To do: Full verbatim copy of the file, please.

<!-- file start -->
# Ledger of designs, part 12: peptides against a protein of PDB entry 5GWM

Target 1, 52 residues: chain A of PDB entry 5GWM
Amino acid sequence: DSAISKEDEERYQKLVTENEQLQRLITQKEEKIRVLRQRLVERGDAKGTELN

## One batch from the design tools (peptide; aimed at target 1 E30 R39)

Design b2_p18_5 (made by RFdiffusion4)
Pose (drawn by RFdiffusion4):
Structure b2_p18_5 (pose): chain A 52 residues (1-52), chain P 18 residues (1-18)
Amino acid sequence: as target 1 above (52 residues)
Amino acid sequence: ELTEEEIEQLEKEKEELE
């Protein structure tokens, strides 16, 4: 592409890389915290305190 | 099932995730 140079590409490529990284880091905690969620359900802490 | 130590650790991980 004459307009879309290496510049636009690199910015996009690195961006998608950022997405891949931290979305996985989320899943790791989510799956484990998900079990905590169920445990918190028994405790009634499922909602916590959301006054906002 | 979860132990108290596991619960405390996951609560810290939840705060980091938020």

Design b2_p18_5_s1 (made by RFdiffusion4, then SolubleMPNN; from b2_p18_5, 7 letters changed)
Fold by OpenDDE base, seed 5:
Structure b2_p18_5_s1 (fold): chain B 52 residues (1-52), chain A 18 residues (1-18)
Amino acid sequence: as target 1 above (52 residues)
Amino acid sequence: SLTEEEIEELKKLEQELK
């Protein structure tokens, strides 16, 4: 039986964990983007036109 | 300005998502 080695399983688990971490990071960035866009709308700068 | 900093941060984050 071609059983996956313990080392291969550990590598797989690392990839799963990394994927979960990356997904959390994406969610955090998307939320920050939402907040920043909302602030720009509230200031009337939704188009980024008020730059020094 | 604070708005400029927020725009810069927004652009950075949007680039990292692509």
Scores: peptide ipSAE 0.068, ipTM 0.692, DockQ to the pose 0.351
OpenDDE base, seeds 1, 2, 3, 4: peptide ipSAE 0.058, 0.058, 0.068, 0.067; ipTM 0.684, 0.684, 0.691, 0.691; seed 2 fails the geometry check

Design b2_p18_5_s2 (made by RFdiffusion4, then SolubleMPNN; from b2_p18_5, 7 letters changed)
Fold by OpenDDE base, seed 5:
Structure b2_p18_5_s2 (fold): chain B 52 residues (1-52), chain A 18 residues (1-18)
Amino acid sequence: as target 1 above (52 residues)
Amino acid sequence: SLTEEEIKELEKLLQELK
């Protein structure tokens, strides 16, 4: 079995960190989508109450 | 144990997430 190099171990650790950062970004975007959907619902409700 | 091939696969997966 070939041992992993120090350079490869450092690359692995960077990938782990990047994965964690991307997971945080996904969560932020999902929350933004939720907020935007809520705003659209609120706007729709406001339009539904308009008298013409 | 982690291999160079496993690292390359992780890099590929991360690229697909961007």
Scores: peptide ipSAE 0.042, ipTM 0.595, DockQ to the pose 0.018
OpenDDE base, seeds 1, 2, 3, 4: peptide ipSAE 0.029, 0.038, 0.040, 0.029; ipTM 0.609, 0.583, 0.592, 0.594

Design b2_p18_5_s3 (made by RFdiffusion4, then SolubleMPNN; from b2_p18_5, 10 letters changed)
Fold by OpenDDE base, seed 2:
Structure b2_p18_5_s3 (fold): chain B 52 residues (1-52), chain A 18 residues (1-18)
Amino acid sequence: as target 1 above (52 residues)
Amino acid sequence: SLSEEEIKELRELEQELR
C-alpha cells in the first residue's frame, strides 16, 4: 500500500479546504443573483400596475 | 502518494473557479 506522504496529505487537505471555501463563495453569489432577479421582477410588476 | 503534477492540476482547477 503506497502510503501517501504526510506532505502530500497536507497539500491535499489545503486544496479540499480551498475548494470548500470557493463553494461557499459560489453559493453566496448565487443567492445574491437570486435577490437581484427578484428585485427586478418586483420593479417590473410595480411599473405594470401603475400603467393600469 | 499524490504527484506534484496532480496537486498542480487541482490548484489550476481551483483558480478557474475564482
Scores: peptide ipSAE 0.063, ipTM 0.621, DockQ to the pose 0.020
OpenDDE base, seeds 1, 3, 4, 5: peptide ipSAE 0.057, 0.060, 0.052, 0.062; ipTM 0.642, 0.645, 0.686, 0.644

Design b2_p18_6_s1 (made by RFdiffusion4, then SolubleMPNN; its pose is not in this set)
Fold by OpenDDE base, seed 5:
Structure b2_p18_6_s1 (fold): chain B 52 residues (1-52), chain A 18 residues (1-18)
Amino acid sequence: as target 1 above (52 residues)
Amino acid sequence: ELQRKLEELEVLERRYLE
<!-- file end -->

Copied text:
# Ledger of designs, part 12: peptides against a protein of PDB entry 5GWM

Target 1, 52 residues: chain A of PDB entry 5GWM
Amino acid sequence: DSAISKEDEERYQKLVTENEQLQRLITQKEEKIRVLRQRLVERGDAKGTELN

## One batch from the design tools (peptide; aimed at target 1 E30 R39)

Design b2_p18_5 (made by RFdiffusion4)
Pose (drawn by RFdiffusion4):
Structure b2_p18_5 (pose): chain A 52 residues (1-52), chain P 18 residues (1-18)
Amino acid sequence: as target 1 above (52 residues)
Amino acid sequence: ELTEEEIEQLEKEKEELE
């Protein structure tokens, strides 16, 4: 592409890389915290305190 | 099932995730 140079590409490529990284880091905690969620359900802490 | 130590650790991980 004459307009879309290496510049636009690199910015996009690195961006998608950022997405891949931290979305996985989320899943790791989510799956484990998900079990905590169920445990918190028994405790009634499922909602916590959301006054906002 | 979860132990108290596991619960405390996951609560810290939840705060980091938020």

Design b2_p18_5_s1 (made by RFdiffusion4, then SolubleMPNN; from b2_p18_5, 7 letters changed)
Fold by OpenDDE base, seed 5:
Structure b2_p18_5_s1 (fold): chain B 52 residues (1-52), chain A 18 residues (1-18)
Amino acid sequence: as target 1 above (52 residues)
Amino acid sequence: SLTEEEIEELKKLEQELK
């Protein structure tokens, strides 16, 4: 039986964990983007036109 | 300005998502 080695399983688990971490990071960035866009709308700068 | 900093941060984050 071609059983996956313990080392291969550990590598797989690392990839799963990394994927979960990356997904959390994406969610955090998307939320920050939402907040920043909302602030720009509230200031009337939704188009980024008020730059020094 | 604070708005400029927020725009810069927004652009950075949007680039990292692509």
Scores: peptide ipSAE 0.068, ipTM 0.692, DockQ to the pose 0.351
OpenDDE base, seeds 1, 2, 3, 4: peptide ipSAE 0.058, 0.058, 0.068, 0.067; ipTM 0.684, 0.684, 0.691, 0.691; seed 2 fails the geometry check

Design b2_p18_5_s2 (made by RFdiffusion4, then SolubleMPNN; from b2_p18_5, 7 letters changed)
Fold by OpenDDE base, seed 5:
Structure b2_p18_5_s2 (fold): chain B 52 residues (1-52), chain A 18 residues (1-18)
Amino acid sequence: as target 1 above (52 residues)
Amino acid sequence: SLTEEEIKELEKLLQELK
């Protein structure tokens, strides 16, 4: 079995960190989508109450 | 144990997430 190099171990650790950062970004975007959907619902409700 | 091939696969997966 070939041992992993120090350079490869450092690359692995960077990938782990990047994965964690991307997971945080996904969560932020999902929350933004939720907020935007809520705003659209609120706007729709406001339009539904308009008298013409 | 982690291999160079496993690292390359992780890099590929991360690229697909961007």
Scores: peptide ipSAE 0.042, ipTM 0.595, DockQ to the pose 0.018
OpenDDE base, seeds 1, 2, 3, 4: peptide ipSAE 0.029, 0.038, 0.040, 0.029; ipTM 0.609, 0.583, 0.592, 0.594

Design b2_p18_5_s3 (made by RFdiffusion4, then SolubleMPNN; from b2_p18_5, 10 letters changed)
Fold by OpenDDE base, seed 2:
Structure b2_p18_5_s3 (fold): chain B 52 residues (1-52), chain A 18 residues (1-18)
Amino acid sequence: as target 1 above (52 residues)
Amino acid sequence: SLSEEEIKELRELEQELR
C-alpha cells in the first residue's frame, strides 16, 4: 500500500479546504443573483400596475 | 502518494473557479 506522504496529505487537505471555501463563495453569489432577479421582477410588476 | 503534477492540476482547477 503506497502510503501517501504526510506532505502530500497536507497539500491535499489545503486544496479540499480551498475548494470548500470557493463553494461557499459560489453559493453566496448565487443567492445574491437570486435577490437581484427578484428585485427586478418586483420593479417590473410595480411599473405594470401603475400603467393600469 | 499524490504527484506534484496532480496537486498542480487541482490548484489550476481551483483558480478557474475564482
Scores: peptide ipSAE 0.063, ipTM 0.621, DockQ to the pose 0.020
OpenDDE base, seeds 1, 3, 4, 5: peptide ipSAE 0.057, 0.060, 0.052, 0.062; ipTM 0.642, 0.645, 0.686, 0.644

Design b2_p18_6_s1 (made by RFdiffusion4, then SolubleMPNN; its pose is not in this set)
Fold by OpenDDE base, seed 5:
Structure b2_p18_6_s1 (fold): chain B 52 residues (1-52), chain A 18 residues (1-18)
Amino acid sequence: as target 1 above (52 residues)
Amino acid sequence: ELQRKLEELEVLERRYLE